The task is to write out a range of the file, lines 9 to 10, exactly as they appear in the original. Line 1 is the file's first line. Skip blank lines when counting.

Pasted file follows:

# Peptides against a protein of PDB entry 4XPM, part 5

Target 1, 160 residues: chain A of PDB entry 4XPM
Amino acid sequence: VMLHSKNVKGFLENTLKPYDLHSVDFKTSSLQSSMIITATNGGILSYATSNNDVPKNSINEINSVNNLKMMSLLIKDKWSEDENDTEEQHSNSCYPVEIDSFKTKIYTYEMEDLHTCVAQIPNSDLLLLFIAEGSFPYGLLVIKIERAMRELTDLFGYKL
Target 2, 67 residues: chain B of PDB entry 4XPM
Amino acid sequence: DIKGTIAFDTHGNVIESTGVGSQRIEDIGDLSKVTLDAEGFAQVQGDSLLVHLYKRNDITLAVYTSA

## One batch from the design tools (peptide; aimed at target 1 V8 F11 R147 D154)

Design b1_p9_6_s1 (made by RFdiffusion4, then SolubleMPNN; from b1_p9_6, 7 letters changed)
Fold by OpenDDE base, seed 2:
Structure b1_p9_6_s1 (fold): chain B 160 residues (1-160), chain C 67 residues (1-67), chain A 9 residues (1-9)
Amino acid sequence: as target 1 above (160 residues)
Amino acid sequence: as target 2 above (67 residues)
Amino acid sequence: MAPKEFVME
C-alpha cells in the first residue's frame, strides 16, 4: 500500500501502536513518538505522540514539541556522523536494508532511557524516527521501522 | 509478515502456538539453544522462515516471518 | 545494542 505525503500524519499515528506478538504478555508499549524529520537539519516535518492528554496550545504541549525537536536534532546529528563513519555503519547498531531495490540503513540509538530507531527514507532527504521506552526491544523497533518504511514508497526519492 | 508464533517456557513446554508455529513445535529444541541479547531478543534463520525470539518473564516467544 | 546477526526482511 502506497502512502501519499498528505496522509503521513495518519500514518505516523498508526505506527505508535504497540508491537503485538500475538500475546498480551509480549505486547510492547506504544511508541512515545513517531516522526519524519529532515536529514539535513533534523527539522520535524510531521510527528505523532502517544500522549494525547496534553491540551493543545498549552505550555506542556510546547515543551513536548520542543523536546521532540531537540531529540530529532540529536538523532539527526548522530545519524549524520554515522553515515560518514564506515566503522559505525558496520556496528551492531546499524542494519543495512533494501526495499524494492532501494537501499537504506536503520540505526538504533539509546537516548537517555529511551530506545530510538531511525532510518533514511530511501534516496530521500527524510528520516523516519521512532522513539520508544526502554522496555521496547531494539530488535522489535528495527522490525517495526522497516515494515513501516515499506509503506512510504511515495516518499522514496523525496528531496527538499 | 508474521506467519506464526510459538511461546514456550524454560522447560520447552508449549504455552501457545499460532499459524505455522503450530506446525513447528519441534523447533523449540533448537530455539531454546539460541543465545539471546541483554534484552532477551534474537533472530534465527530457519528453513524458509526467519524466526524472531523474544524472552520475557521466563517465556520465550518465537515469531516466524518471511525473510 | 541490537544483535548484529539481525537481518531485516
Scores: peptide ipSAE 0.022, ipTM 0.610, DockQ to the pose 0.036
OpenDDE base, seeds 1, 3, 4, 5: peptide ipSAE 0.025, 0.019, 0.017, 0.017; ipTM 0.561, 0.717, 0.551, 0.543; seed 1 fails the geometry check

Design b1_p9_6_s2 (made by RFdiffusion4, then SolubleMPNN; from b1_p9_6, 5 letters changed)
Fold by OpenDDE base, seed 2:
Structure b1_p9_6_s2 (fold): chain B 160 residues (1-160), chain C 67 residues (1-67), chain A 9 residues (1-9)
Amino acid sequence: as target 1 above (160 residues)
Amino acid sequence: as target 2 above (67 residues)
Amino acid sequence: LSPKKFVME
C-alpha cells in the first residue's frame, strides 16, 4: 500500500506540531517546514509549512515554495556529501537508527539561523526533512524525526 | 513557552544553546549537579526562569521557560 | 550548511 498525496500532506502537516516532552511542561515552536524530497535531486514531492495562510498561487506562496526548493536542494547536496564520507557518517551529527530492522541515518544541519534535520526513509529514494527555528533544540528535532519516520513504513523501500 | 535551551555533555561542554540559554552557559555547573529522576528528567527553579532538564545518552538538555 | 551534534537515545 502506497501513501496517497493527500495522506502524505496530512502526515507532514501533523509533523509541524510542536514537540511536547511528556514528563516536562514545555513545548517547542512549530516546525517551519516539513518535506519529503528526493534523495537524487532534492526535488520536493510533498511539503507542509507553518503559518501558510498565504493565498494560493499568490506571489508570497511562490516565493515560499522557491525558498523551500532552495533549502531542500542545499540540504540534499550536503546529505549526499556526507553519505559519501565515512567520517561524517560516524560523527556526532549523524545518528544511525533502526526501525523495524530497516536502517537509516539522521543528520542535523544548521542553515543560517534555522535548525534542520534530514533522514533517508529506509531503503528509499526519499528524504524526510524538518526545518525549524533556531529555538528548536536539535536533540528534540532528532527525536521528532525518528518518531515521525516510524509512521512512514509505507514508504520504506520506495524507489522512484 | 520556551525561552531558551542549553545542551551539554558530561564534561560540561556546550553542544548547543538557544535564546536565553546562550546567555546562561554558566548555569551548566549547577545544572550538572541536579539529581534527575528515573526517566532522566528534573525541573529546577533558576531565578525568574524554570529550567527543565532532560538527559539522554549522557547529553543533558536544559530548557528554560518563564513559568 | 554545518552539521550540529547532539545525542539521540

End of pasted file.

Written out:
Structure b1_p9_6_s1 (fold): chain B 160 residues (1-160), chain C 67 residues (1-67), chain A 9 residues (1-9)
Amino acid sequence: as target 1 above (160 residues)